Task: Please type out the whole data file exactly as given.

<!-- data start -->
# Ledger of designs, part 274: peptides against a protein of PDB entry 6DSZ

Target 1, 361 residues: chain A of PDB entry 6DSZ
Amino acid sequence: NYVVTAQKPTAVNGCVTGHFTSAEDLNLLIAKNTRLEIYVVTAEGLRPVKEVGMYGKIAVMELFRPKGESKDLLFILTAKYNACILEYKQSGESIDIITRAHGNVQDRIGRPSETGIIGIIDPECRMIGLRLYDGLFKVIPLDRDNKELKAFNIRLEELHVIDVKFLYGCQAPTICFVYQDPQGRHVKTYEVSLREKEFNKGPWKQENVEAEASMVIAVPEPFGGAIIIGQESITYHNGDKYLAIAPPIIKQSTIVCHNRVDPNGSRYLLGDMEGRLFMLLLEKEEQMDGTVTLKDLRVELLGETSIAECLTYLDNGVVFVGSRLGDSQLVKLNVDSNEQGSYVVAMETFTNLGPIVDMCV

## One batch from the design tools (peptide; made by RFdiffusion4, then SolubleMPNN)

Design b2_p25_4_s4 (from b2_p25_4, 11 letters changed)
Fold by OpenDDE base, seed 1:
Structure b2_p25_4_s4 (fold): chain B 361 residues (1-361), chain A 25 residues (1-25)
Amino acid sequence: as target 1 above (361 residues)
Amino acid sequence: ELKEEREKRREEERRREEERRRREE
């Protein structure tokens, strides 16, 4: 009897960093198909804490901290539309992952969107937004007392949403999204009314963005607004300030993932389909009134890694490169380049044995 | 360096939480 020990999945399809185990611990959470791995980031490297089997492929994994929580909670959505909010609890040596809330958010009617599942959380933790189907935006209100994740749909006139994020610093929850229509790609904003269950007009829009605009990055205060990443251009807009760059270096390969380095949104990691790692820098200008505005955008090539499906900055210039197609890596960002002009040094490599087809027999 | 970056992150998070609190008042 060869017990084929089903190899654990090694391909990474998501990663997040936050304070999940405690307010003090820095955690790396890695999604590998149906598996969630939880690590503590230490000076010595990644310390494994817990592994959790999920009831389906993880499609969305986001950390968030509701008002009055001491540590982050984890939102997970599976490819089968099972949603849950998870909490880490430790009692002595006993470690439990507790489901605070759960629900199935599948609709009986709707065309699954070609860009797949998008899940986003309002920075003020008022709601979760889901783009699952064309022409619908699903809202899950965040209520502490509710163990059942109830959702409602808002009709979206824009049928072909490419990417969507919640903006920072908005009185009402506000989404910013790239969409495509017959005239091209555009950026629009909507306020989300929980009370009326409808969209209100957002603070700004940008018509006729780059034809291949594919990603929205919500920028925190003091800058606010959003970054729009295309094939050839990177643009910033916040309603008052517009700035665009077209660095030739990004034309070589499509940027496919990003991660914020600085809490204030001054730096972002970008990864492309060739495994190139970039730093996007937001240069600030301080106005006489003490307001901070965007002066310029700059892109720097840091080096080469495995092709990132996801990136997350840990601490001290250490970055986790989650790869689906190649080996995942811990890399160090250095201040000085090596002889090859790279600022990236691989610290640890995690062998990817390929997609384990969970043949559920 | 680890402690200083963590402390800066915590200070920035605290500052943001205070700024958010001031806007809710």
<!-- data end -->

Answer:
# Ledger of designs, part 274: peptides against a protein of PDB entry 6DSZ

Target 1, 361 residues: chain A of PDB entry 6DSZ
Amino acid sequence: NYVVTAQKPTAVNGCVTGHFTSAEDLNLLIAKNTRLEIYVVTAEGLRPVKEVGMYGKIAVMELFRPKGESKDLLFILTAKYNACILEYKQSGESIDIITRAHGNVQDRIGRPSETGIIGIIDPECRMIGLRLYDGLFKVIPLDRDNKELKAFNIRLEELHVIDVKFLYGCQAPTICFVYQDPQGRHVKTYEVSLREKEFNKGPWKQENVEAEASMVIAVPEPFGGAIIIGQESITYHNGDKYLAIAPPIIKQSTIVCHNRVDPNGSRYLLGDMEGRLFMLLLEKEEQMDGTVTLKDLRVELLGETSIAECLTYLDNGVVFVGSRLGDSQLVKLNVDSNEQGSYVVAMETFTNLGPIVDMCV

## One batch from the design tools (peptide; made by RFdiffusion4, then SolubleMPNN)

Design b2_p25_4_s4 (from b2_p25_4, 11 letters changed)
Fold by OpenDDE base, seed 1:
Structure b2_p25_4_s4 (fold): chain B 361 residues (1-361), chain A 25 residues (1-25)
Amino acid sequence: as target 1 above (361 residues)
Amino acid sequence: ELKEEREKRREEERRREEERRRREE
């Protein structure tokens, strides 16, 4: 009897960093198909804490901290539309992952969107937004007392949403999204009314963005607004300030993932389909009134890694490169380049044995 | 360096939480 020990999945399809185990611990959470791995980031490297089997492929994994929580909670959505909010609890040596809330958010009617599942959380933790189907935006209100994740749909006139994020610093929850229509790609904003269950007009829009605009990055205060990443251009807009760059270096390969380095949104990691790692820098200008505005955008090539499906900055210039197609890596960002002009040094490599087809027999 | 970056992150998070609190008042 060869017990084929089903190899654990090694391909990474998501990663997040936050304070999940405690307010003090820095955690790396890695999604590998149906598996969630939880690590503590230490000076010595990644310390494994817990592994959790999920009831389906993880499609969305986001950390968030509701008002009055001491540590982050984890939102997970599976490819089968099972949603849950998870909490880490430790009692002595006993470690439990507790489901605070759960629900199935599948609709009986709707065309699954070609860009797949998008899940986003309002920075003020008022709601979760889901783009699952064309022409619908699903809202899950965040209520502490509710163990059942109830959702409602808002009709979206824009049928072909490419990417969507919640903006920072908005009185009402506000989404910013790239969409495509017959005239091209555009950026629009909507306020989300929980009370009326409808969209209100957002603070700004940008018509006729780059034809291949594919990603929205919500920028925190003091800058606010959003970054729009295309094939050839990177643009910033916040309603008052517009700035665009077209660095030739990004034309070589499509940027496919990003991660914020600085809490204030001054730096972002970008990864492309060739495994190139970039730093996007937001240069600030301080106005006489003490307001901070965007002066310029700059892109720097840091080096080469495995092709990132996801990136997350840990601490001290250490970055986790989650790869689906190649080996995942811990890399160090250095201040000085090596002889090859790279600022990236691989610290640890995690062998990817390929997609384990969970043949559920 | 680890402690200083963590402390800066915590200070920035605290500052943001205070700024958010001031806007809710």